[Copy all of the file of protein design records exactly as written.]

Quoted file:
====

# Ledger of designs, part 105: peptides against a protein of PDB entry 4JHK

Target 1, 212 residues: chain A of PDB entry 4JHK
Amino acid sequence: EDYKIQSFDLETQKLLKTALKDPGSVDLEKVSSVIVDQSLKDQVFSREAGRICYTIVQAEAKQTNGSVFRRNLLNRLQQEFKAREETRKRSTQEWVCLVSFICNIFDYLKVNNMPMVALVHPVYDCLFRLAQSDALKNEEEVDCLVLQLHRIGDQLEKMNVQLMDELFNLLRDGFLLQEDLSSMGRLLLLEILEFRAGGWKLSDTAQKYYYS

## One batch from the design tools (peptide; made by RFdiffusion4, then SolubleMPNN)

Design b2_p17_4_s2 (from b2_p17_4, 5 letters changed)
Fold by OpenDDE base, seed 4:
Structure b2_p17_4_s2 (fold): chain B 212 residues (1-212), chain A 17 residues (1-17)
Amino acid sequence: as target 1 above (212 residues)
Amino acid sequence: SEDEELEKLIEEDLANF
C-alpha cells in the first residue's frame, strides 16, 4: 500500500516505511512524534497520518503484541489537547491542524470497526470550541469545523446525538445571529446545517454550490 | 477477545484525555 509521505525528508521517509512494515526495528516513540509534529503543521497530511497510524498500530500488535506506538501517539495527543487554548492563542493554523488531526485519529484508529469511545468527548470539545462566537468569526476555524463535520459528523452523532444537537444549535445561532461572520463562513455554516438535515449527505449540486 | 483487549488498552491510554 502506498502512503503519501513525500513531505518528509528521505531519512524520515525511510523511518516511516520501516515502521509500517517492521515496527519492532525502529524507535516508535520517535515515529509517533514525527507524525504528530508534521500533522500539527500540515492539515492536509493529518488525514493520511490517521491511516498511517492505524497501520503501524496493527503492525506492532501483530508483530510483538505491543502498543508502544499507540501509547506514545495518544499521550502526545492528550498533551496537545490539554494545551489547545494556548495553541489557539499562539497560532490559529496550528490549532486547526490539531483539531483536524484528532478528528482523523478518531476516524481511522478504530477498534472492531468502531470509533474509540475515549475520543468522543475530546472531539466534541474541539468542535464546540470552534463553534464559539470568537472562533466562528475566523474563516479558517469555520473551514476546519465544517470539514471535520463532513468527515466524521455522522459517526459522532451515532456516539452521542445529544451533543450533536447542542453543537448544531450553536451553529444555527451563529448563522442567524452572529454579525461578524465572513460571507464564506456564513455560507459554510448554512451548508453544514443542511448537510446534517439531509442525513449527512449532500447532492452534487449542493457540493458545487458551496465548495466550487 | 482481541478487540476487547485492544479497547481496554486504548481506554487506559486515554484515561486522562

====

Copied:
# Ledger of designs, part 105: peptides against a protein of PDB entry 4JHK

Target 1, 212 residues: chain A of PDB entry 4JHK
Amino acid sequence: EDYKIQSFDLETQKLLKTALKDPGSVDLEKVSSVIVDQSLKDQVFSREAGRICYTIVQAEAKQTNGSVFRRNLLNRLQQEFKAREETRKRSTQEWVCLVSFICNIFDYLKVNNMPMVALVHPVYDCLFRLAQSDALKNEEEVDCLVLQLHRIGDQLEKMNVQLMDELFNLLRDGFLLQEDLSSMGRLLLLEILEFRAGGWKLSDTAQKYYYS

## One batch from the design tools (peptide; made by RFdiffusion4, then SolubleMPNN)

Design b2_p17_4_s2 (from b2_p17_4, 5 letters changed)
Fold by OpenDDE base, seed 4:
Structure b2_p17_4_s2 (fold): chain B 212 residues (1-212), chain A 17 residues (1-17)
Amino acid sequence: as target 1 above (212 residues)
Amino acid sequence: SEDEELEKLIEEDLANF
C-alpha cells in the first residue's frame, strides 16, 4: 500500500516505511512524534497520518503484541489537547491542524470497526470550541469545523446525538445571529446545517454550490 | 477477545484525555 509521505525528508521517509512494515526495528516513540509534529503543521497530511497510524498500530500488535506506538501517539495527543487554548492563542493554523488531526485519529484508529469511545468527548470539545462566537468569526476555524463535520459528523452523532444537537444549535445561532461572520463562513455554516438535515449527505449540486 | 483487549488498552491510554 502506498502512503503519501513525500513531505518528509528521505531519512524520515525511510523511518516511516520501516515502521509500517517492521515496527519492532525502529524507535516508535520517535515515529509517533514525527507524525504528530508534521500533522500539527500540515492539515492536509493529518488525514493520511490517521491511516498511517492505524497501520503501524496493527503492525506492532501483530508483530510483538505491543502498543508502544499507540501509547506514545495518544499521550502526545492528550498533551496537545490539554494545551489547545494556548495553541489557539499562539497560532490559529496550528490549532486547526490539531483539531483536524484528532478528528482523523478518531476516524481511522478504530477498534472492531468502531470509533474509540475515549475520543468522543475530546472531539466534541474541539468542535464546540470552534463553534464559539470568537472562533466562528475566523474563516479558517469555520473551514476546519465544517470539514471535520463532513468527515466524521455522522459517526459522532451515532456516539452521542445529544451533543450533536447542542453543537448544531450553536451553529444555527451563529448563522442567524452572529454579525461578524465572513460571507464564506456564513455560507459554510448554512451548508453544514443542511448537510446534517439531509442525513449527512449532500447532492452534487449542493457540493458545487458551496465548495466550487 | 482481541478487540476487547485492544479497547481496554486504548481506554487506559486515554484515561486522562